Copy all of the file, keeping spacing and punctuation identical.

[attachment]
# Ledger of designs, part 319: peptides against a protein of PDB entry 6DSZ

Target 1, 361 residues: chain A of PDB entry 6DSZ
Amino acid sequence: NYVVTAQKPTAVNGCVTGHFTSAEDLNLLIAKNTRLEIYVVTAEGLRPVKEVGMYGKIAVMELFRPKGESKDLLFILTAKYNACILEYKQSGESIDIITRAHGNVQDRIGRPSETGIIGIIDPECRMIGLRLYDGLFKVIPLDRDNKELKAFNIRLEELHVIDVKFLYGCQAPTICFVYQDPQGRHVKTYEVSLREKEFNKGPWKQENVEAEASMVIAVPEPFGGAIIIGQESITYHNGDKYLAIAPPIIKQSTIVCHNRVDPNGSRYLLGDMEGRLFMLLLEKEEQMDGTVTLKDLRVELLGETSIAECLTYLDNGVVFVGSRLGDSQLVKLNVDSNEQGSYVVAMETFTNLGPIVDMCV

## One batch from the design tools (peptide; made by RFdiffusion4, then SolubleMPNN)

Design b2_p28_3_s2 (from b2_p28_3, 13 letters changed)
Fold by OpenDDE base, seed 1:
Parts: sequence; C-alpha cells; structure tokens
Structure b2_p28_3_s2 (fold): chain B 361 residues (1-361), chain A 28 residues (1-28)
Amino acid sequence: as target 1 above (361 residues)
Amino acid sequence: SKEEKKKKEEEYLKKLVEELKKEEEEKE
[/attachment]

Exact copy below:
# Ledger of designs, part 319: peptides against a protein of PDB entry 6DSZ

Target 1, 361 residues: chain A of PDB entry 6DSZ
Amino acid sequence: NYVVTAQKPTAVNGCVTGHFTSAEDLNLLIAKNTRLEIYVVTAEGLRPVKEVGMYGKIAVMELFRPKGESKDLLFILTAKYNACILEYKQSGESIDIITRAHGNVQDRIGRPSETGIIGIIDPECRMIGLRLYDGLFKVIPLDRDNKELKAFNIRLEELHVIDVKFLYGCQAPTICFVYQDPQGRHVKTYEVSLREKEFNKGPWKQENVEAEASMVIAVPEPFGGAIIIGQESITYHNGDKYLAIAPPIIKQSTIVCHNRVDPNGSRYLLGDMEGRLFMLLLEKEEQMDGTVTLKDLRVELLGETSIAECLTYLDNGVVFVGSRLGDSQLVKLNVDSNEQGSYVVAMETFTNLGPIVDMCV

## One batch from the design tools (peptide; made by RFdiffusion4, then SolubleMPNN)

Design b2_p28_3_s2 (from b2_p28_3, 13 letters changed)
Fold by OpenDDE base, seed 1:
Parts: sequence; C-alpha cells; structure tokens
Structure b2_p28_3_s2 (fold): chain B 361 residues (1-361), chain A 28 residues (1-28)
Amino acid sequence: as target 1 above (361 residues)
Amino acid sequence: SKEEKKKKEEEYLKKLVEELKKEEEEKE